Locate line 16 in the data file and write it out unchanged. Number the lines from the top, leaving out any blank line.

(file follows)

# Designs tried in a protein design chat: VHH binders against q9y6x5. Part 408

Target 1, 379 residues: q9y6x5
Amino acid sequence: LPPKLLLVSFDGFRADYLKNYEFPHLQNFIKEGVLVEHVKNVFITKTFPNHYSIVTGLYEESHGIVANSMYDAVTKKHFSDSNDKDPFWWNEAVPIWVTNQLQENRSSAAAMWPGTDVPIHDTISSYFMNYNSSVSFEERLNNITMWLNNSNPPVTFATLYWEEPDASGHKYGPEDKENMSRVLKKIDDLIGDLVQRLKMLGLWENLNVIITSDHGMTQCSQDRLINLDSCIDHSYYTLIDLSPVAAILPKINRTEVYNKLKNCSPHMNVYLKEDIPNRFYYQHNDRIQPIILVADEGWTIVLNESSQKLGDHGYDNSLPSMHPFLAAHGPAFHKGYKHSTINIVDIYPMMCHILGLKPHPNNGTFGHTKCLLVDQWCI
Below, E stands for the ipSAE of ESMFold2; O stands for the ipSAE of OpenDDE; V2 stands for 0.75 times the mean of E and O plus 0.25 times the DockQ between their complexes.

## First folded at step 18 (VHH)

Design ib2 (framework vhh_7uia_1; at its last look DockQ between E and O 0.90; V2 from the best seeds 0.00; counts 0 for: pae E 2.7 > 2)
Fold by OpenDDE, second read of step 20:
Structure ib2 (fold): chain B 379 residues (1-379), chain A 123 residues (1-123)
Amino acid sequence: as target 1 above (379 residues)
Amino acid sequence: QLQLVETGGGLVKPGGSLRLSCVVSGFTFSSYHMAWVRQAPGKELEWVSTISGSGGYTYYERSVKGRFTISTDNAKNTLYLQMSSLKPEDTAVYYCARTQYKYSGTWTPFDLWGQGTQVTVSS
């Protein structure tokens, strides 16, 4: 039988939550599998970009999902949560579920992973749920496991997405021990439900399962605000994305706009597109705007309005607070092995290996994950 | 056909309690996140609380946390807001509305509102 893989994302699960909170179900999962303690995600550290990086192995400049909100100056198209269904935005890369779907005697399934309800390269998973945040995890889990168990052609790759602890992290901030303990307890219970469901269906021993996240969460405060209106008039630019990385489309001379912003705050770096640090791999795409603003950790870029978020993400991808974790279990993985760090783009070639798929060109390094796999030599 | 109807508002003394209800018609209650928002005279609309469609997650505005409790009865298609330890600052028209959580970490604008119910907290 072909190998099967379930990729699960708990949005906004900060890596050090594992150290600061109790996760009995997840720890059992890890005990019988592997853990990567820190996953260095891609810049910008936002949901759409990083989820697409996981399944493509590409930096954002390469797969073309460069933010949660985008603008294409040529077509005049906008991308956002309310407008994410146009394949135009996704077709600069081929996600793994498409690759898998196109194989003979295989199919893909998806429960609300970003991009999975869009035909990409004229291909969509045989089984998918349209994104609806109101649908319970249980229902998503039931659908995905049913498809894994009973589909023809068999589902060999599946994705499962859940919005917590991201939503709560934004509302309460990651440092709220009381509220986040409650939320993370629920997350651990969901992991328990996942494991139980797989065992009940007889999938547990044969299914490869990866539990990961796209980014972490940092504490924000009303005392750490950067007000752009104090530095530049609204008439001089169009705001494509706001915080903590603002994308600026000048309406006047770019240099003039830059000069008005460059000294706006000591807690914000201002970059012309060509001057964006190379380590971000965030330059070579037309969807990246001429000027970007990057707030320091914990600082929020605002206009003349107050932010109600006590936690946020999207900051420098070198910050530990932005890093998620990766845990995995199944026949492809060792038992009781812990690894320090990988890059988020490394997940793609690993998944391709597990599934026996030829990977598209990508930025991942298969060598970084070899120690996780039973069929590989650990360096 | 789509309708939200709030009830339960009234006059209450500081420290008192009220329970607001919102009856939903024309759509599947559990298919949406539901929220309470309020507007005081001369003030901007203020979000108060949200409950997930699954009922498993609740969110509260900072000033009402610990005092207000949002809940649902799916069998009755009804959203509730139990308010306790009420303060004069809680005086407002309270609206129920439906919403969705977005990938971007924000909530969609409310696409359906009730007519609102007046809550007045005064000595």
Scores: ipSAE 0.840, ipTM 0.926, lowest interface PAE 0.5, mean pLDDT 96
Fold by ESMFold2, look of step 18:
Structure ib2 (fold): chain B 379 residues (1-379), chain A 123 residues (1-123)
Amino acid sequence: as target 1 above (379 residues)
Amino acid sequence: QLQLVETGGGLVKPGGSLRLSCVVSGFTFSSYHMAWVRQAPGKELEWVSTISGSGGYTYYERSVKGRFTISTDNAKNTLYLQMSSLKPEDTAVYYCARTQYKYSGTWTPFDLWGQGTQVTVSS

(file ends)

Amino acid sequence: QLQLVETGGGLVKPGGSLRLSCVVSGFTFSSYHMAWVRQAPGKELEWVSTISGSGGYTYYERSVKGRFTISTDNAKNTLYLQMSSLKPEDTAVYYCARTQYKYSGTWTPFDLWGQGTQVTVSS